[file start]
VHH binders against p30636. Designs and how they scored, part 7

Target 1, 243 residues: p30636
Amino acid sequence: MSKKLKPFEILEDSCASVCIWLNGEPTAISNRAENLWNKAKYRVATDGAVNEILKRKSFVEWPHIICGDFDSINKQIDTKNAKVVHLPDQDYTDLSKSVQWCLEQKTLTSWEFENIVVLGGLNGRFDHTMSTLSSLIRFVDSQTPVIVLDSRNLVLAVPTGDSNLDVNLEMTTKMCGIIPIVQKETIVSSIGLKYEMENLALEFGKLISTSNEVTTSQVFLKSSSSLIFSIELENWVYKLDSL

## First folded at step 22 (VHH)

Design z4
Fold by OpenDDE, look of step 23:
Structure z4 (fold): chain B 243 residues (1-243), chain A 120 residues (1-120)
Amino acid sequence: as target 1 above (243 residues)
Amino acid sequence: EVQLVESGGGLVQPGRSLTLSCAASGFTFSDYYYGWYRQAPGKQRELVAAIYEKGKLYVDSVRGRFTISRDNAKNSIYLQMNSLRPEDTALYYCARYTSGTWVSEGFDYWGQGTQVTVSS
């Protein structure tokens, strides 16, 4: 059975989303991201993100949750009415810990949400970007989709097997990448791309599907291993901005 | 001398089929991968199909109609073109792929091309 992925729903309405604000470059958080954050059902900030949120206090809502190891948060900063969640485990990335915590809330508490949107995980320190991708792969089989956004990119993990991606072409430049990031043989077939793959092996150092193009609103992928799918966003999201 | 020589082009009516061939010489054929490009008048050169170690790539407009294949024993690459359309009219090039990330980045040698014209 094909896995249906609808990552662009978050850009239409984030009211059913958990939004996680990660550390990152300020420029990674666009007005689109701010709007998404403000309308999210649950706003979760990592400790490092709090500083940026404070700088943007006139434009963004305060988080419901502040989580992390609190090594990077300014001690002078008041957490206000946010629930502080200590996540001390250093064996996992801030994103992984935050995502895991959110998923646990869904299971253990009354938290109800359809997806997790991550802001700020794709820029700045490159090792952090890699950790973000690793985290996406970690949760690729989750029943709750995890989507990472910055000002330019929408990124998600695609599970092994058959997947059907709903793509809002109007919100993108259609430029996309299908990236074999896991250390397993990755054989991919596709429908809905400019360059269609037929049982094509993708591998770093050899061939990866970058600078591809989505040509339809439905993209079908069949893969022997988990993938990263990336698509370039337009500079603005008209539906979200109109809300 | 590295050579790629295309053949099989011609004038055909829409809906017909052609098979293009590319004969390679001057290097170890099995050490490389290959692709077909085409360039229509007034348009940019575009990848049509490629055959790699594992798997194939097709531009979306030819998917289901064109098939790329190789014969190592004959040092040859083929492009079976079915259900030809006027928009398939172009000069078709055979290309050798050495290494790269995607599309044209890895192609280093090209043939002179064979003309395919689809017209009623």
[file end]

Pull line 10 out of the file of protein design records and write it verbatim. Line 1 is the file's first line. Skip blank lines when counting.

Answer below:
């Protein structure tokens, strides 16, 4: 059975989303991201993100949750009415810990949400970007989709097997990448791309599907291993901005 | 001398089929991968199909109609073109792929091309 992925729903309405604000470059958080954050059902900030949120206090809502190891948060900063969640485990990335915590809330508490949107995980320190991708792969089989956004990119993990991606072409430049990031043989077939793959092996150092193009609103992928799918966003999201 | 020589082009009516061939010489054929490009008048050169170690790539407009294949024993690459359309009219090039990330980045040698014209 094909896995249906609808990552662009978050850009239409984030009211059913958990939004996680990660550390990152300020420029990674666009007005689109701010709007998404403000309308999210649950706003979760990592400790490092709090500083940026404070700088943007006139434009963004305060988080419901502040989580992390609190090594990077300014001690002078008041957490206000946010629930502080200590996540001390250093064996996992801030994103992984935050995502895991959110998923646990869904299971253990009354938290109800359809997806997790991550802001700020794709820029700045490159090792952090890699950790973000690793985290996406970690949760690729989750029943709750995890989507990472910055000002330019929408990124998600695609599970092994058959997947059907709903793509809002109007919100993108259609430029996309299908990236074999896991250390397993990755054989991919596709429908809905400019360059269609037929049982094509993708591998770093050899061939990866970058600078591809989505040509339809439905993209079908069949893969022997988990993938990263990336698509370039337009500079603005008209539906979200109109809300 | 590295050579790629295309053949099989011609004038055909829409809906017909052609098979293009590319004969390679001057290097170890099995050490490389290959692709077909085409360039229509007034348009940019575009990848049509490629055959790699594992798997194939097709531009979306030819998917289901064109098939790329190789014969190592004959040092040859083929492009079976079915259900030809006027928009398939172009000069078709055979290309050798050495290494790269995607599309044209890895192609280093090209043939002179064979003309395919689809017209009623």